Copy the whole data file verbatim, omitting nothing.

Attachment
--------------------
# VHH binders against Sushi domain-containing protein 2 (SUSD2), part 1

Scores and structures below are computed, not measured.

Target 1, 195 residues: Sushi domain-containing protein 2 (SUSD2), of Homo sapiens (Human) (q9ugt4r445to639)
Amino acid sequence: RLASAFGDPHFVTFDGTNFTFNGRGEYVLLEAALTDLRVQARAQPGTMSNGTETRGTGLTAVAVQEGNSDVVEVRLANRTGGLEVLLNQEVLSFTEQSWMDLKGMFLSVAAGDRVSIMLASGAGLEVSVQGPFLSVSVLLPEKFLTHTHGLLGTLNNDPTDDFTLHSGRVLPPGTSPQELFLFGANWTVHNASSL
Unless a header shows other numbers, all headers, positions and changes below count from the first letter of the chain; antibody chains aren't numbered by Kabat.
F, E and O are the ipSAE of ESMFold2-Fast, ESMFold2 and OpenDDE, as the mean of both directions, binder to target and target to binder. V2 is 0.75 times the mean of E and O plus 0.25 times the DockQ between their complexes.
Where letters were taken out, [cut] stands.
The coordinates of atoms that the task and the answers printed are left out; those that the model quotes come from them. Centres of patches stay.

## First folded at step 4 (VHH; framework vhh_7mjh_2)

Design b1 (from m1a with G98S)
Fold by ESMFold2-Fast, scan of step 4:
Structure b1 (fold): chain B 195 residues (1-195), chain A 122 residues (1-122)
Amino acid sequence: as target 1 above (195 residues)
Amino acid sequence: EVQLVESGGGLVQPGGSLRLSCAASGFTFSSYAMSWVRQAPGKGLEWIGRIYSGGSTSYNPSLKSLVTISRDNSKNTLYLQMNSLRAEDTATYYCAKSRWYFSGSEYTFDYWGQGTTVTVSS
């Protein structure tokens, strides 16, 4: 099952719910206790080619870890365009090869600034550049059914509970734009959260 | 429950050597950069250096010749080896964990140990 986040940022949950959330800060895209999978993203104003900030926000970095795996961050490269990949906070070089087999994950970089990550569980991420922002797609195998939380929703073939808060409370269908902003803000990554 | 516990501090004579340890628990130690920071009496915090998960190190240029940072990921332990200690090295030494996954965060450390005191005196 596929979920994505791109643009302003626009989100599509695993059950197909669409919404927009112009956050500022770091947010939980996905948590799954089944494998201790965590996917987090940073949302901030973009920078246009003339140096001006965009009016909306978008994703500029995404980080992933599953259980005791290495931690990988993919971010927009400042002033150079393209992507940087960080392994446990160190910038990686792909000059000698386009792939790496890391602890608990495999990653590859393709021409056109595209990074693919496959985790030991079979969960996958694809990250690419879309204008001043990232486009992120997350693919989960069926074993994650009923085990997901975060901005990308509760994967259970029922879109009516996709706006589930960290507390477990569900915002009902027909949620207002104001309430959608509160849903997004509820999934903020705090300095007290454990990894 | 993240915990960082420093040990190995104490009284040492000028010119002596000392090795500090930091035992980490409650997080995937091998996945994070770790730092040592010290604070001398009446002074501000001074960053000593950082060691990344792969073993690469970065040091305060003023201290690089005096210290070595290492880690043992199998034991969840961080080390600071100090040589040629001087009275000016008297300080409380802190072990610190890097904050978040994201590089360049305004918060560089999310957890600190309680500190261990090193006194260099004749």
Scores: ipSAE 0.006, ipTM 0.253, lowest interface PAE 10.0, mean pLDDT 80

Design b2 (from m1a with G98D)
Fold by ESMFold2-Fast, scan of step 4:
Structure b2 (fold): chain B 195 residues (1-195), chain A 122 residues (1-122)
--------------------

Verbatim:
# VHH binders against Sushi domain-containing protein 2 (SUSD2), part 1

Scores and structures below are computed, not measured.

Target 1, 195 residues: Sushi domain-containing protein 2 (SUSD2), of Homo sapiens (Human) (q9ugt4r445to639)
Amino acid sequence: RLASAFGDPHFVTFDGTNFTFNGRGEYVLLEAALTDLRVQARAQPGTMSNGTETRGTGLTAVAVQEGNSDVVEVRLANRTGGLEVLLNQEVLSFTEQSWMDLKGMFLSVAAGDRVSIMLASGAGLEVSVQGPFLSVSVLLPEKFLTHTHGLLGTLNNDPTDDFTLHSGRVLPPGTSPQELFLFGANWTVHNASSL
Unless a header shows other numbers, all headers, positions and changes below count from the first letter of the chain; antibody chains aren't numbered by Kabat.
F, E and O are the ipSAE of ESMFold2-Fast, ESMFold2 and OpenDDE, as the mean of both directions, binder to target and target to binder. V2 is 0.75 times the mean of E and O plus 0.25 times the DockQ between their complexes.
Where letters were taken out, [cut] stands.
The coordinates of atoms that the task and the answers printed are left out; those that the model quotes come from them. Centres of patches stay.

## First folded at step 4 (VHH; framework vhh_7mjh_2)

Design b1 (from m1a with G98S)
Fold by ESMFold2-Fast, scan of step 4:
Structure b1 (fold): chain B 195 residues (1-195), chain A 122 residues (1-122)
Amino acid sequence: as target 1 above (195 residues)
Amino acid sequence: EVQLVESGGGLVQPGGSLRLSCAASGFTFSSYAMSWVRQAPGKGLEWIGRIYSGGSTSYNPSLKSLVTISRDNSKNTLYLQMNSLRAEDTATYYCAKSRWYFSGSEYTFDYWGQGTTVTVSS
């Protein structure tokens, strides 16, 4: 099952719910206790080619870890365009090869600034550049059914509970734009959260 | 429950050597950069250096010749080896964990140990 986040940022949950959330800060895209999978993203104003900030926000970095795996961050490269990949906070070089087999994950970089990550569980991420922002797609195998939380929703073939808060409370269908902003803000990554 | 516990501090004579340890628990130690920071009496915090998960190190240029940072990921332990200690090295030494996954965060450390005191005196 596929979920994505791109643009302003626009989100599509695993059950197909669409919404927009112009956050500022770091947010939980996905948590799954089944494998201790965590996917987090940073949302901030973009920078246009003339140096001006965009009016909306978008994703500029995404980080992933599953259980005791290495931690990988993919971010927009400042002033150079393209992507940087960080392994446990160190910038990686792909000059000698386009792939790496890391602890608990495999990653590859393709021409056109595209990074693919496959985790030991079979969960996958694809990250690419879309204008001043990232486009992120997350693919989960069926074993994650009923085990997901975060901005990308509760994967259970029922879109009516996709706006589930960290507390477990569900915002009902027909949620207002104001309430959608509160849903997004509820999934903020705090300095007290454990990894 | 993240915990960082420093040990190995104490009284040492000028010119002596000392090795500090930091035992980490409650997080995937091998996945994070770790730092040592010290604070001398009446002074501000001074960053000593950082060691990344792969073993690469970065040091305060003023201290690089005096210290070595290492880690043992199998034991969840961080080390600071100090040589040629001087009275000016008297300080409380802190072990610190890097904050978040994201590089360049305004918060560089999310957890600190309680500190261990090193006194260099004749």
Scores: ipSAE 0.006, ipTM 0.253, lowest interface PAE 10.0, mean pLDDT 80

Design b2 (from m1a with G98D)
Fold by ESMFold2-Fast, scan of step 4:
Structure b2 (fold): chain B 195 residues (1-195), chain A 122 residues (1-122)